For the Good Friday service this year at Pasadena Mennonite Church, I designed three physical spaces that allowed for this type of thoughtful interruption.  At one of the "stations," I used a curving wood divider for a kind of "wailing wall" where I attached pictures from the last few days' editions of the Los Angeles Times.  (It was not difficult to find images that lent itself to this theme).  Like the historical Western Wall of the temple in Jerusalem, people were invited to write prayers and laments on small pieces of paper, and to add them to the wall (in Jerusalem, people fold up the prayers and stick them between the stones of the wall).

After a reading of the crucifixion narrative from the Gospel of John, interspersed with songs, people were given time to visit each of the three stations.  As the artist, I was trying to keep an eye on the stations as well as participate in the meditative time--not really possible, so I did neither very well.  However, after the service I collected the slips that people had put on the wall, and a day or so later spent time reading through them.  They ranged from single words to simple sentences to poetic phrases, combining into a evocative plea for restoration, both personal and global, specific and all-embracing.  A few contained pictures, two were written in non-Roman characters.  I share them below, so that we may add our "amens" to this outpouring of sincere expressions of doubt, grief, and faith.

...and at the end of the service
For the impotence of our love, of my love;
For the shallowness of my self-givenness;
For the insecurity of my hopes;
For the fruitlessness of my life;
For the rage of my righteousness,
Forgive me Lord.


I lament so much illness and disease in the world.  So many struggling to live in broken bodies and disturbed minds--

All the people hurt by war and violence

For the hopes of people who have risen up in courage and risked everything and in some cases have lost everything.  When will Justice and Peace come to this earth?  When will we stop murdering the earth?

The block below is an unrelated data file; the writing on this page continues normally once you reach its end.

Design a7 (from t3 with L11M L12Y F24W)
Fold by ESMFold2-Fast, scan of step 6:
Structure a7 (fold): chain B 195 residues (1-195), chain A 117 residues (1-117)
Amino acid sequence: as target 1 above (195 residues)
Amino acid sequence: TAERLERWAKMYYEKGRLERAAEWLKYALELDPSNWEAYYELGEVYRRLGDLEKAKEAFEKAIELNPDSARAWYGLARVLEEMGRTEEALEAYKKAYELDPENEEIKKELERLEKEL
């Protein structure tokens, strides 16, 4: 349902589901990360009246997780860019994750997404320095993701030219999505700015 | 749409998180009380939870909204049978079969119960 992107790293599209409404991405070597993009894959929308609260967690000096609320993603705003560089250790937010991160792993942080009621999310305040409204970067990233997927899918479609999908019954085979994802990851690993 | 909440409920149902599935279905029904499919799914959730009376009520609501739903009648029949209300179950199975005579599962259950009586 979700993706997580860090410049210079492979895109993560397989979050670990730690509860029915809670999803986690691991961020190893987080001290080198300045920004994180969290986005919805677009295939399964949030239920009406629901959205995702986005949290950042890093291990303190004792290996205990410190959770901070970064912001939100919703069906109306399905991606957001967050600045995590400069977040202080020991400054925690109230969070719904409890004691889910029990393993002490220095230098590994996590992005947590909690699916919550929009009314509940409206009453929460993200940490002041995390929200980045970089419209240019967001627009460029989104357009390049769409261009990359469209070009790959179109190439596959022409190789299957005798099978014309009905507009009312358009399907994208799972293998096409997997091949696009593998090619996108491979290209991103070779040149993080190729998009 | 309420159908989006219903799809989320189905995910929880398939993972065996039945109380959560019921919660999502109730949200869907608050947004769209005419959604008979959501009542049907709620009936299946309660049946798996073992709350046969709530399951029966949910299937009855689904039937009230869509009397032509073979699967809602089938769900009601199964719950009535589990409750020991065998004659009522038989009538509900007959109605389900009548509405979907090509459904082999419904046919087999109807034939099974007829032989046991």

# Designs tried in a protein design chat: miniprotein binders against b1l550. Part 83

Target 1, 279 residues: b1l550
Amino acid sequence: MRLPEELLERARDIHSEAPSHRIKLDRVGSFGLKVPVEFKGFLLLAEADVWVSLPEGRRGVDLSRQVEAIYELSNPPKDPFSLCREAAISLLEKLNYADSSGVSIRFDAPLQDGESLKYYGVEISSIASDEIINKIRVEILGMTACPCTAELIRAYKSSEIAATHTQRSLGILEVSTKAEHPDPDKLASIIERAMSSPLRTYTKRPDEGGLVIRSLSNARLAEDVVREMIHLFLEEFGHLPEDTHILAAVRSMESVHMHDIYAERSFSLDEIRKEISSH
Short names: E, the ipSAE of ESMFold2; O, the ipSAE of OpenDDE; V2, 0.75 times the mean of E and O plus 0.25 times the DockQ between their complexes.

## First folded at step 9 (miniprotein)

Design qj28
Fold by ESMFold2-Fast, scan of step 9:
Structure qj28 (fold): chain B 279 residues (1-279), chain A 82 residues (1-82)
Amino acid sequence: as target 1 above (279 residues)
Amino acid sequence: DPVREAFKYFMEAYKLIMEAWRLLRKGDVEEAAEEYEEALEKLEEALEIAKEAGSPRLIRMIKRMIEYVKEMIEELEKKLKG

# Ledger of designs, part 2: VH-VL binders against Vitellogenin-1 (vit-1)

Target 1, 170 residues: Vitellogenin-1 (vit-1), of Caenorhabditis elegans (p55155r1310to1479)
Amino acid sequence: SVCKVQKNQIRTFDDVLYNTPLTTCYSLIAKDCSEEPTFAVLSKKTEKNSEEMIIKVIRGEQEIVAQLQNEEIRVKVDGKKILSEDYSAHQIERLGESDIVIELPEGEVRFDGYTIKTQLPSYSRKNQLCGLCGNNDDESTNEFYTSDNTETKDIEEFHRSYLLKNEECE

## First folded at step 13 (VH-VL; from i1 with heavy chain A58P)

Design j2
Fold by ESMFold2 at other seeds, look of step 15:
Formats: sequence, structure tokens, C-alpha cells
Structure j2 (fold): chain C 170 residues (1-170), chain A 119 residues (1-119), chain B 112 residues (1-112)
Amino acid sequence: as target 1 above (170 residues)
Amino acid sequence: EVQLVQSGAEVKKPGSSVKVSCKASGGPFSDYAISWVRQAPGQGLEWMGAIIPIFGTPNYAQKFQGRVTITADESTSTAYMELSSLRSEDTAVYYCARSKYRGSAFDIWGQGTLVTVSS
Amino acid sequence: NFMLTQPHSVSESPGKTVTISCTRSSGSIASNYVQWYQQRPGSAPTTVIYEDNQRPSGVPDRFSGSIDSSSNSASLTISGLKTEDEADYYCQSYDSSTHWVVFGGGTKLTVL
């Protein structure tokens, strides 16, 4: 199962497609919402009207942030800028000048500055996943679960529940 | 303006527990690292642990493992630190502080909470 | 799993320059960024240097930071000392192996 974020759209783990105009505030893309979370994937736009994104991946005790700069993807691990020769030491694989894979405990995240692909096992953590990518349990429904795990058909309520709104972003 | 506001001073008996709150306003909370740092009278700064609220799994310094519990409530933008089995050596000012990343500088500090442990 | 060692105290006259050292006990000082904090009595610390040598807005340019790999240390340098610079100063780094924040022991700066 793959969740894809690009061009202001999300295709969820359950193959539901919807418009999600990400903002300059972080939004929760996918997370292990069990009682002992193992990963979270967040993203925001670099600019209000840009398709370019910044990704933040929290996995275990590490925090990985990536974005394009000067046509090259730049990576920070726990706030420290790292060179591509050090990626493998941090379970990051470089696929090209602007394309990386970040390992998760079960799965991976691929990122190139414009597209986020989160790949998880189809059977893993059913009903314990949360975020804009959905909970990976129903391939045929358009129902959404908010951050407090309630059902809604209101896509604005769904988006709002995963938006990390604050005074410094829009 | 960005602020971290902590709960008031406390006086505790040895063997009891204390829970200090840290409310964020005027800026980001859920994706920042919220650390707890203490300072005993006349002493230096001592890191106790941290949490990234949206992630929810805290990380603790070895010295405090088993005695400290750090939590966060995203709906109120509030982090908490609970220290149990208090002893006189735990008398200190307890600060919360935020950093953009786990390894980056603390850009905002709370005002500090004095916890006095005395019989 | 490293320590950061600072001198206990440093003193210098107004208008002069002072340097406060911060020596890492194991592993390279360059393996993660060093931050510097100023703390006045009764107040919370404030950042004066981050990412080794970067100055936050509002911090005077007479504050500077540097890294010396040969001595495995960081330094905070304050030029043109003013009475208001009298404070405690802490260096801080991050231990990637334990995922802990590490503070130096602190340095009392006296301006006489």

For all the people here who just don't care or don't pay attention, or don't do anything, or are too scared or too busy or too hopeless.
For those who try but find their personal issues get in the way, for those who fight each other on the quest for justice and peace.
Heal our world, O God, heal long?

The cycle of death continues...pain begets pain and there feels like no hope at times...

Peace in Lybia
    in Bahrain
    in Egypt
    in Syria
    in Palestine
    in Tunisia
    ...(something written in Arabic)

For M and her addiction, especially to hopelessness
For A and her laments, complaints

Not stopping climate change


For those in fear,
all who feel unloved,
all who suffer violence.

I feel sad that people don't have enough money to stay alive.

For prejudice disguised as theology
for rejection cloaked in intellect
My parents' divorce,
my mother's re-marriage,
disrupted relationships

    Violence &
Prioritizing war & defense spending OVER taking care of the poor, hungry, & marginalized


I pray for all of the broken people who say they aren't broken.  They push it all away when they need you most.  Show them, God, what it is like to be healed through you and not broken.  We need you.

I lament that there are so many who cannot see a good and loving God when there is so much pain and suffering in the world.

For victims of natural disasters--
    for sadness, discouragement, despair

For endlessly deep and unreachable despair

For cancer

I lament my shallowness.  I lament my selfishness.  I lament my sins.  I lament my one-sidedness.  I lament when I forget the cross.  I lament not being Christ-like.  I lament my lack of patience and my temper.  I lament...I lament...I lament...I lament...

I lament my brokenness of spirit that makes me pessimistic, judgmental, and angry.  I lament all suffering--
God be with us.

For the brokenness and hatred that causes people to do violence to others, destroying humanity and creation in each person.

broken families

the way the modern world forgets how war and violence affect all of us/
the way kids learn that violence and war are good and okay.
ignorance about these and many other issues

the sick
the lonely

I want to remember our brothers and sisters who have died serving Christ as they were called.

So many suffering.
So many hungry.
So many without  homes.
We seem to be going backwards.
Give us eyes to see your light in the darkness.

Lord have mercy, Christ have mercy, Lord have mercy.  Amen.